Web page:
Yates said Khartoum also needs to show willingness to resolve the dispute over another border area, Abyei, and to work out its economic relationship with South Sudan, which includes issues related to currencies and debt. She said she would be working closely with the president's special envoy for Sudan, Princeton Lyman, on these issues.
During Senate testimony in July, Lyman pointed to continuing problems in Darfur as a factor delaying the lifting of remaining U.S. sanctions, which include trade bans and foreign assistance restrictions adopted by both the executive branch and the Congress. He said the administration is pressing Khartoum to ease access in Darfur for humanitarian assistance and for UN peacekeepers, for serious engagement in peace negotiations, and for "an end to the use of proxy militias and targeting of civilians and an improvement in justice and accountability so the reign of impunity in Darfur does not continue."
While Yates' appointment allows her to begin work immediately, Page's nomination as ambassador requires Senate confirmation, which normally takes several months. Prior to her current State Department appointment as one of four deputies to Assistant Secretary Johnnie Carson, Page worked on east and southern Africa at the National Democratic Institute and served in the United Nations Mission in Sudan (UNMIS), assisting with implementation of the 2005 agreement. Previously, she headed the Human Rights and Justice Unit for the United Nations Development Programme in Rwanda and, as a foreign service officer from 1993 to 2001, served in State Department and USAID posts in Rwanda, Botswana and Kenya.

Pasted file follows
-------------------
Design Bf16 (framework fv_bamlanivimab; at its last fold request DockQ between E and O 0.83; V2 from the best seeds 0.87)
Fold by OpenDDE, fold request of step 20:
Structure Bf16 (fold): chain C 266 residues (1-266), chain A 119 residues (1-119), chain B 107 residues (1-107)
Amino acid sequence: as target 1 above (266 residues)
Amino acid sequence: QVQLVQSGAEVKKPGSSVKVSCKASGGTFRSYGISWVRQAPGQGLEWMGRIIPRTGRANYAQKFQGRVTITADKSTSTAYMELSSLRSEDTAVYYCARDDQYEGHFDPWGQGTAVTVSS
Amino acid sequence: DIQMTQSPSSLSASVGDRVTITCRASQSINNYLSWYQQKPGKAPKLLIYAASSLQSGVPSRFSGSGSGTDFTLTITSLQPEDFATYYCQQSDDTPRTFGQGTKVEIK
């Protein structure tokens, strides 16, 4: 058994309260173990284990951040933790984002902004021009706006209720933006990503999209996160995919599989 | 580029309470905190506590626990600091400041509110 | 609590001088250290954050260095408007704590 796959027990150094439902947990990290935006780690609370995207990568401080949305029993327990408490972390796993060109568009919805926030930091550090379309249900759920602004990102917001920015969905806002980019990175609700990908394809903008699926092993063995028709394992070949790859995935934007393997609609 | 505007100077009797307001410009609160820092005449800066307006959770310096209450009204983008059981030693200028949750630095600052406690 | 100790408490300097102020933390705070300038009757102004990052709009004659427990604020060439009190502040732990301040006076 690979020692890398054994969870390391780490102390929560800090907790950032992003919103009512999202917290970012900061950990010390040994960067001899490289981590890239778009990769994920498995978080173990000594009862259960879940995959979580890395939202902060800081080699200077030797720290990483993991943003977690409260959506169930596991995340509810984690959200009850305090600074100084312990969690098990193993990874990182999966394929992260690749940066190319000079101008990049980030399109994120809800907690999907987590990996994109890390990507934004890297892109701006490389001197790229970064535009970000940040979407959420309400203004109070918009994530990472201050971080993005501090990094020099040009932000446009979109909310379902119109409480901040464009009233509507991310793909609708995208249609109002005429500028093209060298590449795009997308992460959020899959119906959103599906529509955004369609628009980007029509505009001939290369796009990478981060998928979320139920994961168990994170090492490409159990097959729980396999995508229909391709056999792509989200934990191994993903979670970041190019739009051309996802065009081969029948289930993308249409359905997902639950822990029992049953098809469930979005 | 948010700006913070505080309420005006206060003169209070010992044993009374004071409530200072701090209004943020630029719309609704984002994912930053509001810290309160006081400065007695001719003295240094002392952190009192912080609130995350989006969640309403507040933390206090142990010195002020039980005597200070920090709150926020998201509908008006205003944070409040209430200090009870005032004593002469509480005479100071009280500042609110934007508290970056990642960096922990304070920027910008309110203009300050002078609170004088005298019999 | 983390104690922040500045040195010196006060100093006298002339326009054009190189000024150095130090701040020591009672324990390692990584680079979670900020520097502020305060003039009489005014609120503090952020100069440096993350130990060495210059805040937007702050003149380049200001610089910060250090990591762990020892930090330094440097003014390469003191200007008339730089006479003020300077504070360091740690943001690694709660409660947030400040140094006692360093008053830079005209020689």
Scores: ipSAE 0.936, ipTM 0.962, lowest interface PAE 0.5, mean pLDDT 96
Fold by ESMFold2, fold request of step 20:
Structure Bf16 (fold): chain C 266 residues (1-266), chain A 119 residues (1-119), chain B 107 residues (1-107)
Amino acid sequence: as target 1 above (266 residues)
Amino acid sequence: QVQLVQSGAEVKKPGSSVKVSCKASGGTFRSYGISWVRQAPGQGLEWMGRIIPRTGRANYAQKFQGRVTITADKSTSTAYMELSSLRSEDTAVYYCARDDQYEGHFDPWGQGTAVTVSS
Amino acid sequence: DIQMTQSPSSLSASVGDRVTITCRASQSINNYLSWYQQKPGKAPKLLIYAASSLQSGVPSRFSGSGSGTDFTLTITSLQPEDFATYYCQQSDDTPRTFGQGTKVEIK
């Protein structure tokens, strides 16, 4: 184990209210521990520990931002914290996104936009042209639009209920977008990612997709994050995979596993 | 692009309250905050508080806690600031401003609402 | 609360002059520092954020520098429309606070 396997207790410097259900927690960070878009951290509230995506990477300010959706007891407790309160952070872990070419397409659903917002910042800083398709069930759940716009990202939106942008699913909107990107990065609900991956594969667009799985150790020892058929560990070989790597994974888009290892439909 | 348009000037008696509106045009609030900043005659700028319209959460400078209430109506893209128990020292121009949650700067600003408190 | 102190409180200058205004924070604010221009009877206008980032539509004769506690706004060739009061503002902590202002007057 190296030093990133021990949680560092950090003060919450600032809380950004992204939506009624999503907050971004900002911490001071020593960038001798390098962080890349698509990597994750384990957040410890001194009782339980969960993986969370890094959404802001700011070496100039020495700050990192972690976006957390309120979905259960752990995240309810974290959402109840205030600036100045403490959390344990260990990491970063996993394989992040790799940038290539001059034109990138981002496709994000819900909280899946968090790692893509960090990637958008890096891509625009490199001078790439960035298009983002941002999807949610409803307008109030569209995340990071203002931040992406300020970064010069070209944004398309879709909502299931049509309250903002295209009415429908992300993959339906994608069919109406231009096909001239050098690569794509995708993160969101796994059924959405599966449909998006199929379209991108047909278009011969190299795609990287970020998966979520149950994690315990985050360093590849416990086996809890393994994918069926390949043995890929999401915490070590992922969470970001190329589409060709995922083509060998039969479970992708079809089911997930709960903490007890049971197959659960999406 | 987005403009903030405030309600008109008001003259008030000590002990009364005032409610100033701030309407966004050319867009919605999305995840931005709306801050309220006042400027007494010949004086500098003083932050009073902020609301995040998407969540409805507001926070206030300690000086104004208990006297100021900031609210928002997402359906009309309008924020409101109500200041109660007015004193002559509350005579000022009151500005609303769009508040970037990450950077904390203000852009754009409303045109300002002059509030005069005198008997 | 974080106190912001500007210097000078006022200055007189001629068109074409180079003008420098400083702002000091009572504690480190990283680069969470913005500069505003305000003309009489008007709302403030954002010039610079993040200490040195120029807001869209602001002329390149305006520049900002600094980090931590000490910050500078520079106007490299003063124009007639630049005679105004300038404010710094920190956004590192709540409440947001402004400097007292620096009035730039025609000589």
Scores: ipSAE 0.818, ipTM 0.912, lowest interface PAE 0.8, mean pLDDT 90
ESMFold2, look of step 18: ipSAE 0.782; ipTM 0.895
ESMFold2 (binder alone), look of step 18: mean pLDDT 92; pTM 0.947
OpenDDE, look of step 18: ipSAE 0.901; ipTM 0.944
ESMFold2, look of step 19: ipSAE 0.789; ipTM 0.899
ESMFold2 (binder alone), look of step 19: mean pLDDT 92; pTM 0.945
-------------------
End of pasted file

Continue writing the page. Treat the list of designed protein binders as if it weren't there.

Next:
Even with the appointments of Yates and Page, officials say Lyman is expected to maintain his current role. His distinguished career, which included ambassadorships in Nigeria and South Africa, along with his calming personality, have earned him wide respect and make him 'first among equals on the Sudan team', in the words of one former official who has watched him perform in varying situations.
Lyman became special envoy in March but has been a key interlocutor for the administration since August 2010, when he was brought onto its Sudan team to work alongside Scott Gration, his predecessor as special envoy. Gration, a former Air Force major general whose outspoken style sometimes caused friction, ended his tenure when Obama named him as U.S. Ambassador to Kenya in February.
The administration's Sudan lineup also includes Dane Smith, a former ambassador to Guinea and Senegal and special envoy for Liberia, who has served as lead U.S. negotiator for Darfur since December.
Yates's replacement at the National Security Council is Grant Harris, who has been a senior aide to Ambassador Susan Rice and the United States Mission to the United Nations. He is the third NSC senior director for Africa under Obama. The first person to hold that job, Michelle Gavin, has been U.S. Ambassador to Botswana since April.